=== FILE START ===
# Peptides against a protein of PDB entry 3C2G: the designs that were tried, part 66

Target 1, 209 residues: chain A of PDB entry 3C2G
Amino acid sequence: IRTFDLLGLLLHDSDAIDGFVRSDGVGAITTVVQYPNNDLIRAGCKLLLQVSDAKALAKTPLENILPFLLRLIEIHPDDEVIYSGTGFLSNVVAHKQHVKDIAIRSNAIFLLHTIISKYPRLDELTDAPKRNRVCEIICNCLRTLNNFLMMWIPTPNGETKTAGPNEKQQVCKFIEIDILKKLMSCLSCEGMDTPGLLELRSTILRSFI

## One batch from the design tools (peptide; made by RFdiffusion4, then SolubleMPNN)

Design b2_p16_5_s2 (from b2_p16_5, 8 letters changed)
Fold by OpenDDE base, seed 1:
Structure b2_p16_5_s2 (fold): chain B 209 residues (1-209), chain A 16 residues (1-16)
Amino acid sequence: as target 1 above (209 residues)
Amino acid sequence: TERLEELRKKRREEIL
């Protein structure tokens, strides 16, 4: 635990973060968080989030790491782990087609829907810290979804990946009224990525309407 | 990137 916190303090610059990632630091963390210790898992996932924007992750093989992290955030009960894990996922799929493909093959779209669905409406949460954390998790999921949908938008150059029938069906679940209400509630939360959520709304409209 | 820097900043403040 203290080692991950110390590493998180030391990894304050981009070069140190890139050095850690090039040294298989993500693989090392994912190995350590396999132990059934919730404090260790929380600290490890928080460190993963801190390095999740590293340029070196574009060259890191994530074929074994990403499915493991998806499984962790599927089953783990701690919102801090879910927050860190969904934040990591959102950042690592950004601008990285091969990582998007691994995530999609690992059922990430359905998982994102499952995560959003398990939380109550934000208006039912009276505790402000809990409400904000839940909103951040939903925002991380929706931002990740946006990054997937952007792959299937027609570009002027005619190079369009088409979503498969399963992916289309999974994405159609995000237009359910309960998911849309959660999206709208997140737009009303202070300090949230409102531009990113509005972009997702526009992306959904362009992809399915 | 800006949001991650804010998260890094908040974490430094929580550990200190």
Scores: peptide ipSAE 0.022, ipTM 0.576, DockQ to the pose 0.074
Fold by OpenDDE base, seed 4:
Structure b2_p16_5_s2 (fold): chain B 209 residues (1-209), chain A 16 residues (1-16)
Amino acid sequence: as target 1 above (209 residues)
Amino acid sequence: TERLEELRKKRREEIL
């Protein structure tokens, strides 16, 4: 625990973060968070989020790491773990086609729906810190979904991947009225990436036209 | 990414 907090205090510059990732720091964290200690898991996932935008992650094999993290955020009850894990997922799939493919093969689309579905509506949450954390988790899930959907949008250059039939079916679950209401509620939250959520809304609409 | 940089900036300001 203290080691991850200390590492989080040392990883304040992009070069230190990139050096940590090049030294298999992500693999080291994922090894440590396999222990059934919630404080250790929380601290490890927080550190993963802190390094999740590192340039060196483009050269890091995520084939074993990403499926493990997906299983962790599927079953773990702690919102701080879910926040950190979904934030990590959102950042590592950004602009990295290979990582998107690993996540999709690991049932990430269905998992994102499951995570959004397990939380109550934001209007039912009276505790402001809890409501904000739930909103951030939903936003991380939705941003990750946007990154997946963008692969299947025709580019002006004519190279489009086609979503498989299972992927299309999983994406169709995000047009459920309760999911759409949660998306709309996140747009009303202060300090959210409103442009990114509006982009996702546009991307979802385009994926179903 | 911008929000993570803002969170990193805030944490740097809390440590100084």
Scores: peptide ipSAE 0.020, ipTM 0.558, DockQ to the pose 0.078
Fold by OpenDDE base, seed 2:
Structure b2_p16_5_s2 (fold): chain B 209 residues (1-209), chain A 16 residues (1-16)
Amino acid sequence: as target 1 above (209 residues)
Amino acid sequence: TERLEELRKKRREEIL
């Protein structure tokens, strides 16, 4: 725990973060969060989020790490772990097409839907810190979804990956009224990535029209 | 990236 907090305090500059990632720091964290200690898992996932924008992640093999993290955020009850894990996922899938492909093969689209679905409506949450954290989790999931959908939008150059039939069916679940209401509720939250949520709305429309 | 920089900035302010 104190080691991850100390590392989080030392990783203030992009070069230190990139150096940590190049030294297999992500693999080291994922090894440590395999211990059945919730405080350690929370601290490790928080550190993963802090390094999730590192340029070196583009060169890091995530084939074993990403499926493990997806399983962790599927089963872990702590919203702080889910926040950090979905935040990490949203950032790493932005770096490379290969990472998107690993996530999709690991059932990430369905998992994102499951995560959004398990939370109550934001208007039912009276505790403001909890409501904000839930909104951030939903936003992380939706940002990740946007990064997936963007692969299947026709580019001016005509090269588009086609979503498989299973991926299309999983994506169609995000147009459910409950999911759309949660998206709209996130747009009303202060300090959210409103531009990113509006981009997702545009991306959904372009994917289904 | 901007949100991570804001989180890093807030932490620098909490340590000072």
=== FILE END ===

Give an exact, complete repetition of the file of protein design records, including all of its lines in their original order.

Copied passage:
# Peptides against a protein of PDB entry 3C2G: the designs that were tried, part 66

Target 1, 209 residues: chain A of PDB entry 3C2G
Amino acid sequence: IRTFDLLGLLLHDSDAIDGFVRSDGVGAITTVVQYPNNDLIRAGCKLLLQVSDAKALAKTPLENILPFLLRLIEIHPDDEVIYSGTGFLSNVVAHKQHVKDIAIRSNAIFLLHTIISKYPRLDELTDAPKRNRVCEIICNCLRTLNNFLMMWIPTPNGETKTAGPNEKQQVCKFIEIDILKKLMSCLSCEGMDTPGLLELRSTILRSFI

## One batch from the design tools (peptide; made by RFdiffusion4, then SolubleMPNN)

Design b2_p16_5_s2 (from b2_p16_5, 8 letters changed)
Fold by OpenDDE base, seed 1:
Structure b2_p16_5_s2 (fold): chain B 209 residues (1-209), chain A 16 residues (1-16)
Amino acid sequence: as target 1 above (209 residues)
Amino acid sequence: TERLEELRKKRREEIL
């Protein structure tokens, strides 16, 4: 635990973060968080989030790491782990087609829907810290979804990946009224990525309407 | 990137 916190303090610059990632630091963390210790898992996932924007992750093989992290955030009960894990996922799929493909093959779209669905409406949460954390998790999921949908938008150059029938069906679940209400509630939360959520709304409209 | 820097900043403040 203290080692991950110390590493998180030391990894304050981009070069140190890139050095850690090039040294298989993500693989090392994912190995350590396999132990059934919730404090260790929380600290490890928080460190993963801190390095999740590293340029070196574009060259890191994530074929074994990403499915493991998806499984962790599927089953783990701690919102801090879910927050860190969904934040990591959102950042690592950004601008990285091969990582998007691994995530999609690992059922990430359905998982994102499952995560959003398990939380109550934000208006039912009276505790402000809990409400904000839940909103951040939903925002991380929706931002990740946006990054997937952007792959299937027609570009002027005619190079369009088409979503498969399963992916289309999974994405159609995000237009359910309960998911849309959660999206709208997140737009009303202070300090949230409102531009990113509005972009997702526009992306959904362009992809399915 | 800006949001991650804010998260890094908040974490430094929580550990200190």
Scores: peptide ipSAE 0.022, ipTM 0.576, DockQ to the pose 0.074
Fold by OpenDDE base, seed 4:
Structure b2_p16_5_s2 (fold): chain B 209 residues (1-209), chain A 16 residues (1-16)
Amino acid sequence: as target 1 above (209 residues)
Amino acid sequence: TERLEELRKKRREEIL
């Protein structure tokens, strides 16, 4: 625990973060968070989020790491773990086609729906810190979904991947009225990436036209 | 990414 907090205090510059990732720091964290200690898991996932935008992650094999993290955020009850894990997922799939493919093969689309579905509506949450954390988790899930959907949008250059039939079916679950209401509620939250959520809304609409 | 940089900036300001 203290080691991850200390590492989080040392990883304040992009070069230190990139050096940590090049030294298999992500693999080291994922090894440590396999222990059934919630404080250790929380601290490890927080550190993963802190390094999740590192340039060196483009050269890091995520084939074993990403499926493990997906299983962790599927079953773990702690919102701080879910926040950190979904934030990590959102950042590592950004602009990295290979990582998107690993996540999709690991049932990430269905998992994102499951995570959004397990939380109550934001209007039912009276505790402001809890409501904000739930909103951030939903936003991380939705941003990750946007990154997946963008692969299947025709580019002006004519190279489009086609979503498989299972992927299309999983994406169709995000047009459920309760999911759409949660998306709309996140747009009303202060300090959210409103442009990114509006982009996702546009991307979802385009994926179903 | 911008929000993570803002969170990193805030944490740097809390440590100084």
Scores: peptide ipSAE 0.020, ipTM 0.558, DockQ to the pose 0.078
Fold by OpenDDE base, seed 2:
Structure b2_p16_5_s2 (fold): chain B 209 residues (1-209), chain A 16 residues (1-16)
Amino acid sequence: as target 1 above (209 residues)
Amino acid sequence: TERLEELRKKRREEIL
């Protein structure tokens, strides 16, 4: 725990973060969060989020790490772990097409839907810190979804990956009224990535029209 | 990236 907090305090500059990632720091964290200690898992996932924008992640093999993290955020009850894990996922899938492909093969689209679905409506949450954290989790999931959908939008150059039939069916679940209401509720939250949520709305429309 | 920089900035302010 104190080691991850100390590392989080030392990783203030992009070069230190990139150096940590190049030294297999992500693999080291994922090894440590395999211990059945919730405080350690929370601290490790928080550190993963802090390094999730590192340029070196583009060169890091995530084939074993990403499926493990997806399983962790599927089963872990702590919203702080889910926040950090979905935040990490949203950032790493932005770096490379290969990472998107690993996530999709690991059932990430369905998992994102499951995560959004398990939370109550934001208007039912009276505790403001909890409501904000839930909104951030939903936003992380939706940002990740946007990064997936963007692969299947026709580019001016005509090269588009086609979503498989299973991926299309999983994506169609995000147009459910409950999911759309949660998206709209996130747009009303202060300090959210409103531009990113509006981009997702545009991306959904372009994917289904 | 901007949100991570804001989180890093807030932490620098909490340590000072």